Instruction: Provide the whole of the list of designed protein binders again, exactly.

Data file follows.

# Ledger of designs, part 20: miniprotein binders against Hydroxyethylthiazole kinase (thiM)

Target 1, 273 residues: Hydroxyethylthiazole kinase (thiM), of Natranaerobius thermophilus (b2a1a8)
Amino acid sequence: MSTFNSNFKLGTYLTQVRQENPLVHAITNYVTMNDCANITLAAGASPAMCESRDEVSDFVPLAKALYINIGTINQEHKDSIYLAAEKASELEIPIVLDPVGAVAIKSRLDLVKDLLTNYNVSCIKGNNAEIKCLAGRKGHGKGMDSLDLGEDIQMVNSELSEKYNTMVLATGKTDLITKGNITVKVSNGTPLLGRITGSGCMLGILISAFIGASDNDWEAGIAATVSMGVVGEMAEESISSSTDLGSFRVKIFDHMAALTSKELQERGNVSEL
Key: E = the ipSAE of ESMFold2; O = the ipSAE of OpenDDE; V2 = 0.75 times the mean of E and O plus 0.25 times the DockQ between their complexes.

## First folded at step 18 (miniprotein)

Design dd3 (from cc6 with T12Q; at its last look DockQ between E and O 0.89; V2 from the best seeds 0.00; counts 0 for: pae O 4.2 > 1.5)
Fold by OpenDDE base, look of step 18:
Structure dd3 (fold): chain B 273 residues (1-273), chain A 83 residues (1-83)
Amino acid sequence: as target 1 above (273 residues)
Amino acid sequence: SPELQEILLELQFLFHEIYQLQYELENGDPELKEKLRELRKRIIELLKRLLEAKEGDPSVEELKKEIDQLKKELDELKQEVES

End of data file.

# Ledger of designs, part 20: miniprotein binders against Hydroxyethylthiazole kinase (thiM)

Target 1, 273 residues: Hydroxyethylthiazole kinase (thiM), of Natranaerobius thermophilus (b2a1a8)
Amino acid sequence: MSTFNSNFKLGTYLTQVRQENPLVHAITNYVTMNDCANITLAAGASPAMCESRDEVSDFVPLAKALYINIGTINQEHKDSIYLAAEKASELEIPIVLDPVGAVAIKSRLDLVKDLLTNYNVSCIKGNNAEIKCLAGRKGHGKGMDSLDLGEDIQMVNSELSEKYNTMVLATGKTDLITKGNITVKVSNGTPLLGRITGSGCMLGILISAFIGASDNDWEAGIAATVSMGVVGEMAEESISSSTDLGSFRVKIFDHMAALTSKELQERGNVSEL
Key: E = the ipSAE of ESMFold2; O = the ipSAE of OpenDDE; V2 = 0.75 times the mean of E and O plus 0.25 times the DockQ between their complexes.

## First folded at step 18 (miniprotein)

Design dd3 (from cc6 with T12Q; at its last look DockQ between E and O 0.89; V2 from the best seeds 0.00; counts 0 for: pae O 4.2 > 1.5)
Fold by OpenDDE base, look of step 18:
Structure dd3 (fold): chain B 273 residues (1-273), chain A 83 residues (1-83)
Amino acid sequence: as target 1 above (273 residues)
Amino acid sequence: SPELQEILLELQFLFHEIYQLQYELENGDPELKEKLRELRKRIIELLKRLLEAKEGDPSVEELKKEIDQLKKELDELKQEVES